From Syria to Sudan: the Nightmare Followed Me


Kareem, who two years ago fled the chaos caused by the civil war in his home country, Syria, has found himself once more in the middle of a battle zone – this time in Sudan.

Now he is homeless in Port Sudan looking for a way out and fearing that he may have no choice but to return to Syria.

The 23-year-old used to work in the Sudanese capital, Khartoum, for a company that provided him with a flat, a car and a monthly salary of $500 (£400). It was enough to make ends meet and send money to his family back home, he says.

A month ago, he was even thinking of proposing to a woman he knew and had already told his mother about her.

“My life was fine in Sudan. I could not ask for more,” he told the BBC in one of a series of voice and text messages explaining what had happened.

But on 15 April, when the fighting between two military forces started to destroy parts of the capital, Khartoum, Kareem felt that part of his life had been destroyed as well.

He says a Syrian man he knew well was shot and killed.

Fearful that he might suffer the same fate, on the morning of 24 April he joined a group of more than two dozen other Syrians and fled the capital for Port Sudan on the Red Sea.

The two-day road journey cost them a small fortune. In normal times, the fare would be $40 but the evacuees were charged $400 each.

He strongly believes that bad luck is chasing him and his fellow Syrians.

‘We are cursed’

“History is repeating itself,” says Kareem, whose name we have changed to protect his identity. “Here, we are going through exactly what we had lived through in Syria.

“We are cursed. I have not lived my life yet.”

Stuck in Port Sudan, Kareem knows others who have managed to get on planes to escape to safety. One key factor seems to be about funding.

“You know, it is always about money – those who have money can always survive,” he texted after charging his phone at a mosque.

Many Syrians fled to Sudan during the civil war. There is no official record of their number, but some estimates put it as high as 150,000.

He said that many Syrians, who have money or whose families are wealthy and have resident’s permits in neighbouring countries, have managed to get out.

But he could not.

He is the youngest member of a modest family. He grew up in Idlib but fled to Aleppo years ago where they lived under siege. His relatives were depending on the money he used to earn in Sudan.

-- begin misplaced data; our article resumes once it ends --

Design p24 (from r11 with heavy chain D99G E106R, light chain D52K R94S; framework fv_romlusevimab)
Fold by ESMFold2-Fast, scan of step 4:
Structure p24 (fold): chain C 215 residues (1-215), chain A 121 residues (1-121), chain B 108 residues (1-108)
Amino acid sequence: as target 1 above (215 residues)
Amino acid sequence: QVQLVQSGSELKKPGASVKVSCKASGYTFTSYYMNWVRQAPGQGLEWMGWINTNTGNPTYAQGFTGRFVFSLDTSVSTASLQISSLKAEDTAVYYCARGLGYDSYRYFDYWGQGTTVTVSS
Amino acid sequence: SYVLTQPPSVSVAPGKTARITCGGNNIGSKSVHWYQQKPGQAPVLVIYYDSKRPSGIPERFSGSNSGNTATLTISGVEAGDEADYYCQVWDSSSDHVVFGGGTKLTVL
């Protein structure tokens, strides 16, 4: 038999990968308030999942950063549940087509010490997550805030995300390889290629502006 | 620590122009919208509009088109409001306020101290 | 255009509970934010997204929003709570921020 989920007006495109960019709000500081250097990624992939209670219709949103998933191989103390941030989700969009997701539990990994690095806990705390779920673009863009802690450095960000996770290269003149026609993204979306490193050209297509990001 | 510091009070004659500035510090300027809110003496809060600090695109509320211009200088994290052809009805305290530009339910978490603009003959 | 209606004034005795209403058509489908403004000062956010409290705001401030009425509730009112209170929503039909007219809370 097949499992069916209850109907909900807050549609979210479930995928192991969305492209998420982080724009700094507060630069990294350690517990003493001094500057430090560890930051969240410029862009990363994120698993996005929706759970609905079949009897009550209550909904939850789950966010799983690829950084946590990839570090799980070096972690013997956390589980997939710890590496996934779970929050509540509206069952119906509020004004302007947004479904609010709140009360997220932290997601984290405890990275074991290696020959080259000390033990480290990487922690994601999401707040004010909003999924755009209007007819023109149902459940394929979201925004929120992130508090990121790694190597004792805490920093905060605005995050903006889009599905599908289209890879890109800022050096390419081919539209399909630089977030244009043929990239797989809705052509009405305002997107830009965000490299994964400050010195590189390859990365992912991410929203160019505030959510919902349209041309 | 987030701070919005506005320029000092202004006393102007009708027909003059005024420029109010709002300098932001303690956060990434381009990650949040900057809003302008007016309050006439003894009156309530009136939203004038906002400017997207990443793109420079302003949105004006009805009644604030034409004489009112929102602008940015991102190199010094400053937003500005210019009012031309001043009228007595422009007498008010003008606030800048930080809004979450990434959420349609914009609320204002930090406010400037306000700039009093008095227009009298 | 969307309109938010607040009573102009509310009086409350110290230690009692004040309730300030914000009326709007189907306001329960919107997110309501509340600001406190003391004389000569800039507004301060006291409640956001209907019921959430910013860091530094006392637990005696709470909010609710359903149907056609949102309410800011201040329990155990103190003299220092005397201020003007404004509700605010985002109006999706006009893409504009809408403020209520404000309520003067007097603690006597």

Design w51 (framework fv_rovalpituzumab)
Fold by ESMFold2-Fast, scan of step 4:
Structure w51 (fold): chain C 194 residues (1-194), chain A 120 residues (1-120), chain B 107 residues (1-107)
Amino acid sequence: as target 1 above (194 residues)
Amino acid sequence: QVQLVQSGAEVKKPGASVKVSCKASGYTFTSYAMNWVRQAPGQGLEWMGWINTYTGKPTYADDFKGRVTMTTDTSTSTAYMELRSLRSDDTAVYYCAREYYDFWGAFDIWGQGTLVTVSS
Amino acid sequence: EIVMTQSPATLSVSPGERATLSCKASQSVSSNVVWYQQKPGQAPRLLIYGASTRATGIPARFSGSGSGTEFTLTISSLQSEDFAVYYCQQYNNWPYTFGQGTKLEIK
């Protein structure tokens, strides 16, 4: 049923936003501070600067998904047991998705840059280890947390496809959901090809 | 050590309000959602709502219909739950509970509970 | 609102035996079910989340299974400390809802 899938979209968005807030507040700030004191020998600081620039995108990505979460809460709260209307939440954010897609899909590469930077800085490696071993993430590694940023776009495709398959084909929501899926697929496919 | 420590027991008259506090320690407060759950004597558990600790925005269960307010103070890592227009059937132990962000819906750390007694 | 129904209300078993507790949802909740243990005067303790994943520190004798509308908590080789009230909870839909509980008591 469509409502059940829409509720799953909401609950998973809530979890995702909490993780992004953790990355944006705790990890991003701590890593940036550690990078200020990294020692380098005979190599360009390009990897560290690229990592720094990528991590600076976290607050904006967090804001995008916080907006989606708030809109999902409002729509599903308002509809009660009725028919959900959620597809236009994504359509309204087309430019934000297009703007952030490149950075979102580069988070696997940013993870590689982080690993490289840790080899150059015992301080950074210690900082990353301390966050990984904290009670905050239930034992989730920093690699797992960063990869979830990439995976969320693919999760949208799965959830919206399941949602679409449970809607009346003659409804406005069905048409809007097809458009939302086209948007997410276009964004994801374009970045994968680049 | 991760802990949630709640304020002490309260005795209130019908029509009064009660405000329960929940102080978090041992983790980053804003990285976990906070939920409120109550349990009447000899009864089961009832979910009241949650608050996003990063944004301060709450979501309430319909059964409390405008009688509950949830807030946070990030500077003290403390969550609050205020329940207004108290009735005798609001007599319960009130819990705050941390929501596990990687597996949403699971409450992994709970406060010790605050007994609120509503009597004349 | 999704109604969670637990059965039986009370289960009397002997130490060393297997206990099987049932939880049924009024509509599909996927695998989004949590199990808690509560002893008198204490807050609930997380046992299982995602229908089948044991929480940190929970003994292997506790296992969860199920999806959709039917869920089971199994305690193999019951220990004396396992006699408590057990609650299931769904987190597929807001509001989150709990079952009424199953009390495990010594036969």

When he first made contact with the BBC, Kareem sounded disappointed about what was happening, but he was still hopeful.

He was listing his options: “I can go to Jeddah [in Saudi Arabia] and then find another opportunity. Or I can travel to Ethiopia – it would cost me $400.”

He knew that he could not find refuge in neighbouring Egypt, as he could not pay for an expensive tourist visa.

“We ran out of money to buy food, so how would any of us borrow $1,350? I worked in Sudan for two years to save $1,000, which I have already spent [to get to Port Sudan].”

As things have progressed, Kareem’s voice notes have been getting increasingly grim. His options were shrinking by the day.

He has been trying to assess his situation based on the updates he hears from officials and others while wandering around the port.

He learnt that there was no point waiting for a ship to take him to Saudi Arabia as he had no family connection there or a way to guarantee that he would not stay in the kingdom.

‘Black hair turned grey’

Also, his passport is expiring soon, which would prevent him from traveling to Ethiopia or any other country.

Now he sounds numb. Desensitised. He has no updates to share.

“I swear to God, I don’t feel anything any more. My black hair has partly turned grey. I may go back to Syria with no fear any more. I won’t care any more. I have nothing else to lose.”

He never imagined returning to Syria as this would mean doing compulsory military service. He preferred to work abroad and build a better life.

But even returning home is costly and difficult.

An evacuee holds a sleeping toddler as she boards an Abu Dhabi-bound Emirati plane at Port Sudan airport on May 10, 2023
Image caption,Some people have managed to get on flights in Port Sudan

A volunteer who is helping in the evacuation at Port Sudan told the BBC that there would be daily flights to Syria until 15 May and that each flight had two categories: commercial and evacuation.

On the commercial side a ticket can be bought through travel agents in Syria, while the seats for evacuation are given for free to people whose names are on the lists.

Priority is given to elderly people, those with health problems, pregnant women and families.

A commercial tickets costs $450.

Kareem says his family has been trying to secure a ticket – but all flights were booked, they were told.

“All problems could be solved with $3,000,” he says while explaining his dream plan.

“I can renew my passport with $300, then I pay for the visitor visa to Egypt and then I can go to Turkey, where my sister lives. Then I can find a way to go to Europe.”

“But who can lend me $3,000 these days?”

Source BBC